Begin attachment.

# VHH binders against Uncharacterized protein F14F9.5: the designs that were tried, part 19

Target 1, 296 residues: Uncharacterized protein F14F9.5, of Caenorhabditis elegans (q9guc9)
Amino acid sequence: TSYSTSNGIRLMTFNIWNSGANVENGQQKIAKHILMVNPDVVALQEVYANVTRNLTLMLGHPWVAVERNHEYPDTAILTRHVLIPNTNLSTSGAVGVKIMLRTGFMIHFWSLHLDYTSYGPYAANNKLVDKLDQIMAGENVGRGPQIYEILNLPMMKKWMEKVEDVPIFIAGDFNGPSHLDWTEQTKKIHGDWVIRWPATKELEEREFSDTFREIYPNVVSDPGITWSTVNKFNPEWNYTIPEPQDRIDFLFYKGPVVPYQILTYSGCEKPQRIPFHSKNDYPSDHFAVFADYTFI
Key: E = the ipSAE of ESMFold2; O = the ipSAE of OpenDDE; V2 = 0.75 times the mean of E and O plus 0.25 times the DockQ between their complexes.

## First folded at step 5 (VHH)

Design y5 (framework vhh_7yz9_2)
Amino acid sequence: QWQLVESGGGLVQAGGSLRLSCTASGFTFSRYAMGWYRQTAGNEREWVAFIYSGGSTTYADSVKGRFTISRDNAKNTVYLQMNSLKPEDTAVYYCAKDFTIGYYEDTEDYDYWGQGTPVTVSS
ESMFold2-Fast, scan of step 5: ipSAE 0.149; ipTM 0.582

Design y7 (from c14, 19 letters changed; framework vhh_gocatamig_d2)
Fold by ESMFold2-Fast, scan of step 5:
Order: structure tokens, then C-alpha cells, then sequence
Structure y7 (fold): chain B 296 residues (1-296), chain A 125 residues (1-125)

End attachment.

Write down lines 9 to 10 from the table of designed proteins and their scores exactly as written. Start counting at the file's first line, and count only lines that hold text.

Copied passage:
Design y7 (from c14, 19 letters changed; framework vhh_gocatamig_d2)
Fold by ESMFold2-Fast, scan of step 5: